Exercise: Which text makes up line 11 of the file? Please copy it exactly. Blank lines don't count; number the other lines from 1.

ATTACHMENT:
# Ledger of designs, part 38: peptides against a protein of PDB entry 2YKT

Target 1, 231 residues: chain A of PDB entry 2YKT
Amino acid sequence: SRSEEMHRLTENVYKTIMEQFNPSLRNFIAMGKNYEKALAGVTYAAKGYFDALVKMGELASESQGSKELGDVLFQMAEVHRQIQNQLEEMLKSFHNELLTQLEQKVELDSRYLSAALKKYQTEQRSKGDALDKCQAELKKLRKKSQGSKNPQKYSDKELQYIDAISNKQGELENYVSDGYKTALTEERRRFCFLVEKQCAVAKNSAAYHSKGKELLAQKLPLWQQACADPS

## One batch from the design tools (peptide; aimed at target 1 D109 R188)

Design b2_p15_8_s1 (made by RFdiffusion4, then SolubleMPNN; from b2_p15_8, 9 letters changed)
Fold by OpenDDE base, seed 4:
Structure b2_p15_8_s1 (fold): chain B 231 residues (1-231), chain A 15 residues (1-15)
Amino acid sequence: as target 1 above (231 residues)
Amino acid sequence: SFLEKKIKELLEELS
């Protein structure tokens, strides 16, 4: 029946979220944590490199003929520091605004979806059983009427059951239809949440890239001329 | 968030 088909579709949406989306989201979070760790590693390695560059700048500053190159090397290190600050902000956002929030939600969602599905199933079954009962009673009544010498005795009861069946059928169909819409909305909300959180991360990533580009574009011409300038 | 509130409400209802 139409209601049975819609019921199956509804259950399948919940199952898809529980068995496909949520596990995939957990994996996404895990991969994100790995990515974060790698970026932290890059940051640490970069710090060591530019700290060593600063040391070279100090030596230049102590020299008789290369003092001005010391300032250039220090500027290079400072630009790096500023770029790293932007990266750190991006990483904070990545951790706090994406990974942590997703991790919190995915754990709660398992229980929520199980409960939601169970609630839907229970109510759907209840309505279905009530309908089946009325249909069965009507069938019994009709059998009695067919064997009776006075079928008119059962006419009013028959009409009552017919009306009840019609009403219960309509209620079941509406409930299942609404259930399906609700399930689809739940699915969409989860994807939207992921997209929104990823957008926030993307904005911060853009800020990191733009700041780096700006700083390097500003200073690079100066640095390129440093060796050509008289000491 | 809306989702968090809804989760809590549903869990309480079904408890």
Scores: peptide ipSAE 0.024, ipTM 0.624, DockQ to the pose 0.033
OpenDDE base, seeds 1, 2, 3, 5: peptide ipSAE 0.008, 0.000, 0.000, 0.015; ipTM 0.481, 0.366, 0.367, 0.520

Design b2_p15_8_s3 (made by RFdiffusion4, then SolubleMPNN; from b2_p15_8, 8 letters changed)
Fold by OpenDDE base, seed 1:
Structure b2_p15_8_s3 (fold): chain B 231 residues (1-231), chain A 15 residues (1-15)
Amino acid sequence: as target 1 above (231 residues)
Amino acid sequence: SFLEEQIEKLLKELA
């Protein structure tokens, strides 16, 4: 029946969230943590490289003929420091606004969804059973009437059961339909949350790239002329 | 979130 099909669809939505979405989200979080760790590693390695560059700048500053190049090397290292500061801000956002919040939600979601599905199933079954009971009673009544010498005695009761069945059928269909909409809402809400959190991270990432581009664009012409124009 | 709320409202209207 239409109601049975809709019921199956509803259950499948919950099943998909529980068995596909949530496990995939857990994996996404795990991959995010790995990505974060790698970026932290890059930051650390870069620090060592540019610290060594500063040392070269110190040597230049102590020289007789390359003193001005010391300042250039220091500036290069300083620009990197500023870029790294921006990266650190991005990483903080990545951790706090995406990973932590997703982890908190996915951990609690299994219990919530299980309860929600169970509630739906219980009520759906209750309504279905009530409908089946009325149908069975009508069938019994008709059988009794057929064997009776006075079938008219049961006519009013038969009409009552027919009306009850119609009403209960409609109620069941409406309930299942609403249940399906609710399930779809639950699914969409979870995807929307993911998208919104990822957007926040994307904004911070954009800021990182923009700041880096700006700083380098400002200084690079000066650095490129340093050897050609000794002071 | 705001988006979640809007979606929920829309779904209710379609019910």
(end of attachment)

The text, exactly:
Scores: peptide ipSAE 0.024, ipTM 0.624, DockQ to the pose 0.033